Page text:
Related Rule
Australia
Practice Relating to Rule 58. Improper Use of the White Flag of Truce
Australia’s Commanders’ Guide (1994) provides: “The following examples constitute grave breaches or serious war crimes likely to warrant institution of criminal proceedings: … misusing or abusing … any … protected emblem for the purpose of gaining protection to which the user would not otherwise be entitled.” 
Australia, Law of Armed Conflict, Commanders’ Guide, Australian Defence Force Publication, Operations Series, ADFP 37 Supplement 1 – Interim Edition, 7 March 1994, § 1305(l).
Australia’s Defence Force Manual (1994) provides: “Deliberate misuse of … protective symbols and emblems, signs and signals, including the flag of truce … is … prohibited.” 
Australia, Manual on Law of Armed Conflict, Australian Defence Force Publication, Operations Series, ADFP 37 – Interim Edition, 1994, § 704.
The manual further states: “The following examples constitute grave breaches or serious war crimes likely to warrant institution of criminal proceedings: … misusing or abusing … any … protected emblem for the purpose of gaining protection to which the user would not otherwise be entitled.” 
Australia, Manual on Law of Armed Conflict, Australian Defence Force Publication, Operations Series, ADFP 37 – Interim Edition, 1994, § 1315(l).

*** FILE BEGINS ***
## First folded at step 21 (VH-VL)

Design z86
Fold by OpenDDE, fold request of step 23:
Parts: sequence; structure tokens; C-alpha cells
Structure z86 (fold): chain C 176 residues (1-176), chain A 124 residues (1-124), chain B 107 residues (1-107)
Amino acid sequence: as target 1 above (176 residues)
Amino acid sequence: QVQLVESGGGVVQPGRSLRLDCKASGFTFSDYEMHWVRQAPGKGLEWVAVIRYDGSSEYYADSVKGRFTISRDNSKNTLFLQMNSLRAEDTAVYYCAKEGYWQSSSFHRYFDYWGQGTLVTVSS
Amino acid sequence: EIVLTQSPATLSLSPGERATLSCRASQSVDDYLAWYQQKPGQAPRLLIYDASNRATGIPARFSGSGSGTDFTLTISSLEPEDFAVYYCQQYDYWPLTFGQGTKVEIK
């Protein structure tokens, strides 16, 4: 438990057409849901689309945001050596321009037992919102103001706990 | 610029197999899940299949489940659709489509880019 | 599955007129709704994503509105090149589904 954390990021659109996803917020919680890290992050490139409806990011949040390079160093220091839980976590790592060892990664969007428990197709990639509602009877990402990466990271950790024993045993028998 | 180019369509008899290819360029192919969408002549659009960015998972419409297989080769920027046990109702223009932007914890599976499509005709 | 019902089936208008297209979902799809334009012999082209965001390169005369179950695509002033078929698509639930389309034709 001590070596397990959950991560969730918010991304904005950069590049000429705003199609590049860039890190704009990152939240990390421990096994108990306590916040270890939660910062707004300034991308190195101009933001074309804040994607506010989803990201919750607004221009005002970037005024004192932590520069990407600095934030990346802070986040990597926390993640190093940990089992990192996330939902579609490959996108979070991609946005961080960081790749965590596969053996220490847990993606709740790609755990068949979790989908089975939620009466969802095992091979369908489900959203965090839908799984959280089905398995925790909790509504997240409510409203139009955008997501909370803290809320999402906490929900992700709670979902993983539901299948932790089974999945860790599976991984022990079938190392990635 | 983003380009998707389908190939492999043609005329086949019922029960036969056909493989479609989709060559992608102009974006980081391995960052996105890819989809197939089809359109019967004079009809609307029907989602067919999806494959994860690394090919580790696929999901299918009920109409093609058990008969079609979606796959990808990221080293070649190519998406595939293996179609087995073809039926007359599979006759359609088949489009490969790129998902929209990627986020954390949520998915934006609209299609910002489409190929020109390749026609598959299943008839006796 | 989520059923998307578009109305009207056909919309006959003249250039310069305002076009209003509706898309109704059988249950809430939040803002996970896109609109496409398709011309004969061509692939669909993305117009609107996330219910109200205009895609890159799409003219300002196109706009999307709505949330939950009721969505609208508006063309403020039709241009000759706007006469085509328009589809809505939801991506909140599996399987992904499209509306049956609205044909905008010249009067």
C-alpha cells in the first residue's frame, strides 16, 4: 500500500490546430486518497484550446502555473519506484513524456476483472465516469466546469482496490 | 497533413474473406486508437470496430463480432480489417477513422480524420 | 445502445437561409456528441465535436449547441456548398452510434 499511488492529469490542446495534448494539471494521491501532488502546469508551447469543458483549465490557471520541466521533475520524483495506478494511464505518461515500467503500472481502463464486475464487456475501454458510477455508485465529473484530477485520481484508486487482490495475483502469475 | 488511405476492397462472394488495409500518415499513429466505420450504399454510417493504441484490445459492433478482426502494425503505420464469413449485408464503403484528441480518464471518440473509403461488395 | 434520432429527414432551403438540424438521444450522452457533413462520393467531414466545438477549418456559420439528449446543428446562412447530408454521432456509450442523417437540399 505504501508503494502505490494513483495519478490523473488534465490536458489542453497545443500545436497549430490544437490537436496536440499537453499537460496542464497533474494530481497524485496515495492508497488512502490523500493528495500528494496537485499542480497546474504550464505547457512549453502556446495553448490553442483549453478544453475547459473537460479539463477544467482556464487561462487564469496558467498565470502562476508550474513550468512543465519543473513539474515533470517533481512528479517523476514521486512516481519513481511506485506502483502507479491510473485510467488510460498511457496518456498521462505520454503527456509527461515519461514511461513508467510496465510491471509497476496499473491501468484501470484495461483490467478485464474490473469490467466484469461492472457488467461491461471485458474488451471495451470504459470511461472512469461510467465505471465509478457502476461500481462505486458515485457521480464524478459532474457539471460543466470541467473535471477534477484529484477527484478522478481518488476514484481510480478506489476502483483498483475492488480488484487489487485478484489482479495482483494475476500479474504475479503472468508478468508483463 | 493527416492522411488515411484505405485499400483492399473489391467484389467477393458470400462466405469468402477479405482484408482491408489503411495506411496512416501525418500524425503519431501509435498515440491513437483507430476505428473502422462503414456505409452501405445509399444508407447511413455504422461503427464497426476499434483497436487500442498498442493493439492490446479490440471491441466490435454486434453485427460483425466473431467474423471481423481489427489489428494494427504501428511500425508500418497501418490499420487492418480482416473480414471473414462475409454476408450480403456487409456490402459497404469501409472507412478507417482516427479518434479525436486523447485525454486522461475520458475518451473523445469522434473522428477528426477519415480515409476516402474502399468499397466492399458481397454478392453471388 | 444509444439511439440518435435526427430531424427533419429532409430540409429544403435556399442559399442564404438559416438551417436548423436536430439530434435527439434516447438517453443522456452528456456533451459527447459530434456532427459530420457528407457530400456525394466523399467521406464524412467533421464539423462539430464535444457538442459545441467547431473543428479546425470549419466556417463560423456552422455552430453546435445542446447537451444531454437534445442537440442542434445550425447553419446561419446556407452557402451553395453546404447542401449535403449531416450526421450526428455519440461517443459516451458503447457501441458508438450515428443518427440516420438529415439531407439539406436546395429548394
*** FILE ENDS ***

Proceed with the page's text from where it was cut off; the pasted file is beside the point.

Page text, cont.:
Australia’s LOAC Manual (2006) states: “Deliberate misuse of … protective symbols and emblems, signs and signals, including the flag of truce … is … prohibited.” 
Australia, The Manual of the Law of Armed Conflict, Australian Defence Doctrine Publication 06.4, Australian Defence Headquarters, 11 May 2006, § 7.5.
The manual further states:
Provisions of the Hague Regulations 1907 are now recognised as part of customary law. Those regulations provide that the following acts are “especially forbidden”:
• to make improper use of the flag of truce. 
Australia, The Manual of the Law of Armed Conflict, Australian Defence Doctrine Publication 06.4, Australian Defence Headquarters, 11 May 2006, § 13.29.
The LOAC Manual (2006) replaces both the Defence Force Manual (1994) and the Commanders’ Guide (1994).
Australia’s War Crimes Act (1945) considers “any war crime within the meaning of the instrument of appointment of the Board of Inquiry [set up to investigate war crimes committed by enemy subjects]” as a war crime, including misuse of flags of truce. 
Australia, War Crimes Act, 1945, Section 3.
Australia’s Geneva Conventions Act (1957), as amended in 2002, provides:
A person shall not, without the consent in writing of the Minister or of a person authorized in writing by the Minister to give consents … use for any purpose whatsoever any of the following:
such … emblems, identity cards, signs, signals, insignia or uniforms as are prescribed for the purpose of giving effect to [the 1977 Additional Protocol I]. 
Australia, Geneva Conventions Act, 1957, as amended in 2002, Section 15(1)(f).
The relevant provisions in this Act were removed in 2002 and incorporated into the Criminal Code Act 1995.
Australia’s ICC (Consequential Amendments) Act (2002) incorporates in the Criminal Code the war crimes defined in the 1998 ICC Statute, including “improper use of a flag of truce” in international armed conflicts. 
Australia, ICC (Consequential Amendments) Act, 2002, Schedule 1, § 268.41.